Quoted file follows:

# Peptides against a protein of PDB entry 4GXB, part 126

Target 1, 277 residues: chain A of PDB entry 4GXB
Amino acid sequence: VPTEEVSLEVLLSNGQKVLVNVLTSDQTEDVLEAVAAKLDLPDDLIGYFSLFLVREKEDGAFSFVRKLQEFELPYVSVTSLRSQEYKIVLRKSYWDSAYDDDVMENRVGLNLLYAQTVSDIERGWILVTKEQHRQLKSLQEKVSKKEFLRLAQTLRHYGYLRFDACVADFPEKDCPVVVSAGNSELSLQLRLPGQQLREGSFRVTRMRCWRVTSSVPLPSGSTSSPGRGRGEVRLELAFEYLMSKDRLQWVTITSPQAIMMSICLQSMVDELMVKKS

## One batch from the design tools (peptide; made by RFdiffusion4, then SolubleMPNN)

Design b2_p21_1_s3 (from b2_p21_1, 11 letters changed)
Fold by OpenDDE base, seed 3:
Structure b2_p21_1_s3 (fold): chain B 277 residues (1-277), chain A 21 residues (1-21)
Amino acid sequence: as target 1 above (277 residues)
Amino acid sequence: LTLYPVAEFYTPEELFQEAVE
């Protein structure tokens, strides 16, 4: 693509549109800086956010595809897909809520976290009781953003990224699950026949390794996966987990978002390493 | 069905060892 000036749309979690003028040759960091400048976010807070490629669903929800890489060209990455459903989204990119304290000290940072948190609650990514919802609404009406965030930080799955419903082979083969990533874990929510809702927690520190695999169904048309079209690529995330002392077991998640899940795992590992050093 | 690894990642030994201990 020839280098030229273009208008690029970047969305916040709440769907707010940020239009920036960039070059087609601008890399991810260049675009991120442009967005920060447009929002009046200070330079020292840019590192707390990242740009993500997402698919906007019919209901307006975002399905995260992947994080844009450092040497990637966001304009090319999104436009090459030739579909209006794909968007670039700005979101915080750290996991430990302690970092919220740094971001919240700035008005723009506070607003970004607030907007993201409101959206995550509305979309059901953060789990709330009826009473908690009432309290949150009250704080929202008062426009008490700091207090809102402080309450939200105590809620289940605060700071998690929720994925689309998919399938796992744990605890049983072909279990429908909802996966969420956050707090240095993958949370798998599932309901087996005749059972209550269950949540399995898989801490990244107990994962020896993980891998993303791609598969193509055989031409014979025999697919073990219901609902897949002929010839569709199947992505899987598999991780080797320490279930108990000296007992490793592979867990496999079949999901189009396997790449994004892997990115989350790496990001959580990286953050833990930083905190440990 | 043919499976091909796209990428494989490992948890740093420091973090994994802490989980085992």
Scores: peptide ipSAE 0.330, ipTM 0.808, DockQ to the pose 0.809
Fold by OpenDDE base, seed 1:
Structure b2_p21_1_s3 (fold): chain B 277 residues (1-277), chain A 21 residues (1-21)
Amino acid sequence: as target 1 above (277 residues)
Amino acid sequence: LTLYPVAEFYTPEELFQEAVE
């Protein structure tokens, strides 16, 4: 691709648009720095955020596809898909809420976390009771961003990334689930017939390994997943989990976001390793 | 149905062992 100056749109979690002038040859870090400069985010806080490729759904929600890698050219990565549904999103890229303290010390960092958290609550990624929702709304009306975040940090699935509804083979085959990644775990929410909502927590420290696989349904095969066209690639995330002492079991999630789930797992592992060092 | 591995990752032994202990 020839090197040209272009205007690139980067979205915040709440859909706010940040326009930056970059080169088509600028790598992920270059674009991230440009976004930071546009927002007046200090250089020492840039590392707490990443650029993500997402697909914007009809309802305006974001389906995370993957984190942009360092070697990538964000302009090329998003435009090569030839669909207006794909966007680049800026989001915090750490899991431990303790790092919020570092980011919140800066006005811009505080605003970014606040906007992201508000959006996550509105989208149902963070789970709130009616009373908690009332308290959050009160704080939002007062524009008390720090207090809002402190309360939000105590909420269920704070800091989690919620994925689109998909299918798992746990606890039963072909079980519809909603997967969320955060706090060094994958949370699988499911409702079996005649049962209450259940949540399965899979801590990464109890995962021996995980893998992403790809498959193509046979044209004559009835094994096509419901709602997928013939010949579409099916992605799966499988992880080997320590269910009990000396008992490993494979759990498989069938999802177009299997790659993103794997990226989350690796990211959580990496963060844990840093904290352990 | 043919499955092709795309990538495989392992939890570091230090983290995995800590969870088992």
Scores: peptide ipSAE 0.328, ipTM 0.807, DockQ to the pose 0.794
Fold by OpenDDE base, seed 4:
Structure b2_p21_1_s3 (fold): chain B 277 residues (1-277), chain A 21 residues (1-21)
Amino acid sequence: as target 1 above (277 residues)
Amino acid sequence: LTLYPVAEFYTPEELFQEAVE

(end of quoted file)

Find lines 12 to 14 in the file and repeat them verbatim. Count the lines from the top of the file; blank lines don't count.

Fold by OpenDDE base, seed 1:
Structure b2_p21_1_s3 (fold): chain B 277 residues (1-277), chain A 21 residues (1-21)
Amino acid sequence: as target 1 above (277 residues)